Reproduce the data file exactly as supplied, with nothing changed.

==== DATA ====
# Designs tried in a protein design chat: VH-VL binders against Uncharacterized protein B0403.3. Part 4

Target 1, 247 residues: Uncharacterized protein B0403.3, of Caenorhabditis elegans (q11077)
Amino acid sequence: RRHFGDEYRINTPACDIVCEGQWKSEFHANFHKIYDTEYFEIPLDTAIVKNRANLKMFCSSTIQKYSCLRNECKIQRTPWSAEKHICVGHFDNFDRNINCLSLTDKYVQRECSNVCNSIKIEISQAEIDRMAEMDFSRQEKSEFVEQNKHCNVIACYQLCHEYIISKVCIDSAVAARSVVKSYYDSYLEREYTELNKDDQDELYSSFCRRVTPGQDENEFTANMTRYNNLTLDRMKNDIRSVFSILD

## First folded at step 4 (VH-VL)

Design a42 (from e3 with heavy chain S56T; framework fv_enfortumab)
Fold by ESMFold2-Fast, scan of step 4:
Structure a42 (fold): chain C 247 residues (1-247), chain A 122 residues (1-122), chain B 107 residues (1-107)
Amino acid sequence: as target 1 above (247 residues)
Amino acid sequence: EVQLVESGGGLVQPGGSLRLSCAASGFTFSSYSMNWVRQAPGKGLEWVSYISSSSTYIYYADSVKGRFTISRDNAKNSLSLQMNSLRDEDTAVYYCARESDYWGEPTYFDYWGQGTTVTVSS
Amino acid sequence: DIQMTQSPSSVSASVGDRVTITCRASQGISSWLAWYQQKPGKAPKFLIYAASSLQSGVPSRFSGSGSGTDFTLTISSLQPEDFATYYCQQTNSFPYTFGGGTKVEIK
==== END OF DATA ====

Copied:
# Designs tried in a protein design chat: VH-VL binders against Uncharacterized protein B0403.3. Part 4

Target 1, 247 residues: Uncharacterized protein B0403.3, of Caenorhabditis elegans (q11077)
Amino acid sequence: RRHFGDEYRINTPACDIVCEGQWKSEFHANFHKIYDTEYFEIPLDTAIVKNRANLKMFCSSTIQKYSCLRNECKIQRTPWSAEKHICVGHFDNFDRNINCLSLTDKYVQRECSNVCNSIKIEISQAEIDRMAEMDFSRQEKSEFVEQNKHCNVIACYQLCHEYIISKVCIDSAVAARSVVKSYYDSYLEREYTELNKDDQDELYSSFCRRVTPGQDENEFTANMTRYNNLTLDRMKNDIRSVFSILD

## First folded at step 4 (VH-VL)

Design a42 (from e3 with heavy chain S56T; framework fv_enfortumab)
Fold by ESMFold2-Fast, scan of step 4:
Structure a42 (fold): chain C 247 residues (1-247), chain A 122 residues (1-122), chain B 107 residues (1-107)
Amino acid sequence: as target 1 above (247 residues)
Amino acid sequence: EVQLVESGGGLVQPGGSLRLSCAASGFTFSSYSMNWVRQAPGKGLEWVSYISSSSTYIYYADSVKGRFTISRDNAKNSLSLQMNSLRDEDTAVYYCARESDYWGEPTYFDYWGQGTTVTVSS
Amino acid sequence: DIQMTQSPSSVSASVGDRVTITCRASQGISSWLAWYQQKPGKAPKFLIYAASSLQSGVPSRFSGSGSGTDFTLTISSLQPEDFATYYCQQTNSFPYTFGGGTKVEIK